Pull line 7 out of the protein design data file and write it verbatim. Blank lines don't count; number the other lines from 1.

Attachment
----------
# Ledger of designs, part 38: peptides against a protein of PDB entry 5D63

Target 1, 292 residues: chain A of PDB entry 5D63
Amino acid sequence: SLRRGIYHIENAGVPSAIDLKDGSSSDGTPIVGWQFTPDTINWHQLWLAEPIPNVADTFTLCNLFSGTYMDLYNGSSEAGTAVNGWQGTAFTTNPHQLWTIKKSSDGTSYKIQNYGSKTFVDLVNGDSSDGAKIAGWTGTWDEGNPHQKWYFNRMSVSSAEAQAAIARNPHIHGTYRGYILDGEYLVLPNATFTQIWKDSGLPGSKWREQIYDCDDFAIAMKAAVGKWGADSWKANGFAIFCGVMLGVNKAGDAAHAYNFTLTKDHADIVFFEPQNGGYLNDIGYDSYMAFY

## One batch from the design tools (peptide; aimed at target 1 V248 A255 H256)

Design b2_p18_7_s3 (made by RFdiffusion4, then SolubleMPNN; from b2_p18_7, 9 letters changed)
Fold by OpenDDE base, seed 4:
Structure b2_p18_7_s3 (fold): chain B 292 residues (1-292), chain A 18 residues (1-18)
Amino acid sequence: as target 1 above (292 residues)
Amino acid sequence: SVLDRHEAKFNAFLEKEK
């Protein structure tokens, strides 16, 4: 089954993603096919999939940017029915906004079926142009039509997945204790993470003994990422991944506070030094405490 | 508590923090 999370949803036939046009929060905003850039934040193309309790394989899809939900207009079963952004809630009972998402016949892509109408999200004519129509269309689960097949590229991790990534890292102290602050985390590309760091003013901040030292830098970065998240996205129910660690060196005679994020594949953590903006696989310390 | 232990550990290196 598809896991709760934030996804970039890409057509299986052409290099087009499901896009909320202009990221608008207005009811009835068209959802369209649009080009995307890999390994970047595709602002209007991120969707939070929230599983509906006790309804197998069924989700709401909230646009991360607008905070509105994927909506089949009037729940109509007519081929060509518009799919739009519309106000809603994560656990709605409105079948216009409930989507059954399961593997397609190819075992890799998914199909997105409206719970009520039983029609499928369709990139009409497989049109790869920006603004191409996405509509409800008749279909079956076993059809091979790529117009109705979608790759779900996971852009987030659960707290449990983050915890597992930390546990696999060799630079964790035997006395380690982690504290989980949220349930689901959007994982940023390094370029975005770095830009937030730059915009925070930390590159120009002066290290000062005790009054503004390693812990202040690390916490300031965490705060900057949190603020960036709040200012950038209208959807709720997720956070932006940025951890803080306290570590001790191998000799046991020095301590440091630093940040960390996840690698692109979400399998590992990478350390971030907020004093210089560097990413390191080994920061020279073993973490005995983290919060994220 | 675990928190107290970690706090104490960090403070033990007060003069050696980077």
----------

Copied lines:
Structure b2_p18_7_s3 (fold): chain B 292 residues (1-292), chain A 18 residues (1-18)